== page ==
Credit risk funds report positive flows in January as economy recovers

Credit risk funds giving returns in the range between 5 per cent and 10 per cent per cent in the last one year. |Illustration: Binay Sinha
Credit risk schemes in January recorded their first month of positive flows since at least April 2019, when an industry association started publishing data for various sub-categories of mutual fund schemes.

Credit risk funds saw net inflows of Rs 366 crore in January 2021, indicating that investors were willing for the product that became unpopular because of the collapse of IL&FS in 2019 and Franklin Templeton Mutual Fund discontinuing six schemes last year.

Credit risk funds are debt schemes that take significant exposure (at least 65 per cent) to not-so-highly rated companies (AA and below) with an aim to generate higher returns.

Market players said investors are now looking at these products as the real rates on bank fixed-deposits and top-quality bonds have turned negative. Investors reckon that a recovering economy will help alleviate stress.

“Overall credit market has seen significant stress in the last two and a half years due to the collapse of IL&FS, weak economic growth and tight monetary policy. But RBI started easing monetary policy from 2019 and we are seeing benefits coming to the corporate sector now. I think given the scenario there is an opportunity for the investors to start participating in the non-AAA rated papers,” said R Sivakumar, head fixed income at Axis Mutual Fund.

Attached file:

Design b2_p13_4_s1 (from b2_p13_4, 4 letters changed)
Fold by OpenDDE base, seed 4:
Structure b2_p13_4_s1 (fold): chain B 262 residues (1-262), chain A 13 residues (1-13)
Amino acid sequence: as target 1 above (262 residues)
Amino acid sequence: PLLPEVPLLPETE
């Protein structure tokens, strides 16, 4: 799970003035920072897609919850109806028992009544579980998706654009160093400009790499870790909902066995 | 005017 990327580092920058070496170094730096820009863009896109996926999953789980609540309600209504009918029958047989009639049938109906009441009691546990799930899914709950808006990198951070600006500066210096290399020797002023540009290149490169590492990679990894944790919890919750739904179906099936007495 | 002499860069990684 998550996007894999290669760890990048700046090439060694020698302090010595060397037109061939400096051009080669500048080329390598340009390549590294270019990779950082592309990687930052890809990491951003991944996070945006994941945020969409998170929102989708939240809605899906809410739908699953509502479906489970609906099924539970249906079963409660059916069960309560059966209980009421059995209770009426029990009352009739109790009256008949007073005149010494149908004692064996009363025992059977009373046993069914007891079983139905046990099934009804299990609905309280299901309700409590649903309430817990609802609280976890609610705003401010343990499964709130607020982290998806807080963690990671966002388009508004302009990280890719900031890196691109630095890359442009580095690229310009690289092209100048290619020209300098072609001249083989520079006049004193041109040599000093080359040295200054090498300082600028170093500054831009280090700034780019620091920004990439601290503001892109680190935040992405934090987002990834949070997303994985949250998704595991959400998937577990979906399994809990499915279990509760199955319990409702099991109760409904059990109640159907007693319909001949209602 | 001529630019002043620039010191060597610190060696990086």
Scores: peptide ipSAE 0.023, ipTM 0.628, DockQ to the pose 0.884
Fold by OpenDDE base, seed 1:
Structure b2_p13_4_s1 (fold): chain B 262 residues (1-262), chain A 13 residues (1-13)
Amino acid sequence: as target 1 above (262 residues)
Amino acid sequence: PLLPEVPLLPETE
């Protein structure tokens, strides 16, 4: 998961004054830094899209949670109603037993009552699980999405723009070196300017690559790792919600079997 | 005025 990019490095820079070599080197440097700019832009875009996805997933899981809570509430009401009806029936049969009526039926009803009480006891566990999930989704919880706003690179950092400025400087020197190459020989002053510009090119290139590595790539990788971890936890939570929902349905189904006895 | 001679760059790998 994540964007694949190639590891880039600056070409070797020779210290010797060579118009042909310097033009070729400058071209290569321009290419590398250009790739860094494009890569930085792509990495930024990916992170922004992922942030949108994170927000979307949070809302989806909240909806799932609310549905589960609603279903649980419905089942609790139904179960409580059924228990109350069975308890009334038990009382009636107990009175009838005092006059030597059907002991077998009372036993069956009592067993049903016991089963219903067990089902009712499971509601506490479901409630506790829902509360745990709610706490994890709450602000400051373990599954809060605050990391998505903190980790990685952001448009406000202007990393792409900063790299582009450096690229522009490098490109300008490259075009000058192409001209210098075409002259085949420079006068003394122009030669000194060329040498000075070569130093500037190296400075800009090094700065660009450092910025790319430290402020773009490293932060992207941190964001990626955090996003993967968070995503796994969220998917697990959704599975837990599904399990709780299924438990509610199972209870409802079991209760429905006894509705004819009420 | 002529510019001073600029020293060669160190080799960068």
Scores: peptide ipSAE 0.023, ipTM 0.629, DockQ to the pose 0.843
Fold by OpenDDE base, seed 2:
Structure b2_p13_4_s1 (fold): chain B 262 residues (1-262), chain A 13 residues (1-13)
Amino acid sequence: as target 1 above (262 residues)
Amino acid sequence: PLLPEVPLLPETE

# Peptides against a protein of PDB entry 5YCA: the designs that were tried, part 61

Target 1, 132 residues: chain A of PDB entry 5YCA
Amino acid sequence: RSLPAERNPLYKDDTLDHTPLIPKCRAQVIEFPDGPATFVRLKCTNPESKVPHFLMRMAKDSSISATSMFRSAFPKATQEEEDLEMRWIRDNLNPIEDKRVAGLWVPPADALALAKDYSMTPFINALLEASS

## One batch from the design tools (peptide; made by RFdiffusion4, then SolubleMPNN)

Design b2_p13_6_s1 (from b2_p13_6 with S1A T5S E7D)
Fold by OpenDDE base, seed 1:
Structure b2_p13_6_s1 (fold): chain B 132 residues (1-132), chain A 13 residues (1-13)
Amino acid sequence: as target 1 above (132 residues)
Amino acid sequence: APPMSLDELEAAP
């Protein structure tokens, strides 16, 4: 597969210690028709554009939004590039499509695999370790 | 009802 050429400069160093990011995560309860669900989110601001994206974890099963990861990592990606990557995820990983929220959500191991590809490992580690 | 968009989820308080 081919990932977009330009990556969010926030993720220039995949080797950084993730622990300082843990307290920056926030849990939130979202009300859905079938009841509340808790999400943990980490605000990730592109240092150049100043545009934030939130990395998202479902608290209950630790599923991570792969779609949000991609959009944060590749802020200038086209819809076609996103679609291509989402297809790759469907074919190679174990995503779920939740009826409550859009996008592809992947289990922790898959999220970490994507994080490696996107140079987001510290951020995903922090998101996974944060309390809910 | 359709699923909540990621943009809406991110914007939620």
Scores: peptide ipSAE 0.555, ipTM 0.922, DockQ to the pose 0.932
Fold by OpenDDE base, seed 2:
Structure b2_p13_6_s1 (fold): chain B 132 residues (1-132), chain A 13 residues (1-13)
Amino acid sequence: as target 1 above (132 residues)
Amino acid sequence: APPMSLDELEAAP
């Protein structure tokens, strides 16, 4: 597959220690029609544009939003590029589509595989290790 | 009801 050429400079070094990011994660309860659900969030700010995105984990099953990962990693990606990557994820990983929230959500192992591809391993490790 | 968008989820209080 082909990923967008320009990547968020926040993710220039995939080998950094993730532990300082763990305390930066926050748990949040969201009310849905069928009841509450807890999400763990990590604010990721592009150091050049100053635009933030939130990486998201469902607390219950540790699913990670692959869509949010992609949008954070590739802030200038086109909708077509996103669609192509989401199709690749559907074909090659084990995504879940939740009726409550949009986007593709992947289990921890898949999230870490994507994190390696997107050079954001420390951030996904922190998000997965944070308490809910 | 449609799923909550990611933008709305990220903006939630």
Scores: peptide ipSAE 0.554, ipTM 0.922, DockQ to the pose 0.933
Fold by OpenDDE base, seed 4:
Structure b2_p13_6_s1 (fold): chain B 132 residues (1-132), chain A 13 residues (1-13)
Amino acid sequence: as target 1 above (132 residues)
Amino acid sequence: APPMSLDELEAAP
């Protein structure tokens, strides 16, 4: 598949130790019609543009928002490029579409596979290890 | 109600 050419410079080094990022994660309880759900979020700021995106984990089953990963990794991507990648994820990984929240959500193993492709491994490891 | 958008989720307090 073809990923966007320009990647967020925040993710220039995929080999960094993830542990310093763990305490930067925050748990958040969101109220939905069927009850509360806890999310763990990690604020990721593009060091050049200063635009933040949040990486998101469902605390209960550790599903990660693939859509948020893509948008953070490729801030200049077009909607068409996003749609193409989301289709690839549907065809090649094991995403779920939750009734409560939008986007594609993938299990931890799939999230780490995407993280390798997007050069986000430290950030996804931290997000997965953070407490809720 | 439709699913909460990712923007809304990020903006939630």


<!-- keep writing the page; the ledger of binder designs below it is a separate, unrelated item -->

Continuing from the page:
The data from Association of Mutual Funds in India (Amfi) shows that between April and December last year, credit risk funds saw net redemption of Rs 28,289 crore, with April witnessing net redemptions of Rs 19,238.98 crore.
“The net outflows from the category have been showing signs of moderation over the last few months which eventually resulted in net inflow this month. This is an important development as it shows that investors are gradually gaining their risk appetite back, which was severely impacted after the debt crises during March – May period last year,” said Himanshu Srivastava, associate director--manager research, Morningstar India.

Credit risk funds giving returns in the range between 5 per cent and 10 per cent per cent in the last one year. Market players say such returns will draw interest, as returns in other debt categories is even lower.

“Low rates on bank FDs and AAA-rated corporate bonds have been below inflation rates. So, one must go long on duration or take some credit to get real positive returns (returns which are higher than inflation). This is also the reason why investors have invested in other fixed income instruments like credit risk funds,” said Sivakumar.

Market participants say that steps taken by the government and the Reserve Bank of India (RBI) since outbreak of the virus, has also helped non-AAA rated corporates to improve their financial condition. Fund managers also say that regulatory changes have helped improve liquidity and boost investor confidence.

Market regulator the Securities and Exchange Board of India (Sebi) recently mandated fund houses to hold at least 10 per cent of their net assets in liquid assets many categories of open-ended debt schemes.

Currently, there are 18 fund houses that offer open-ended credit risk funds. The cumulative assets for this category stood at Rs 28,756 at the end of January.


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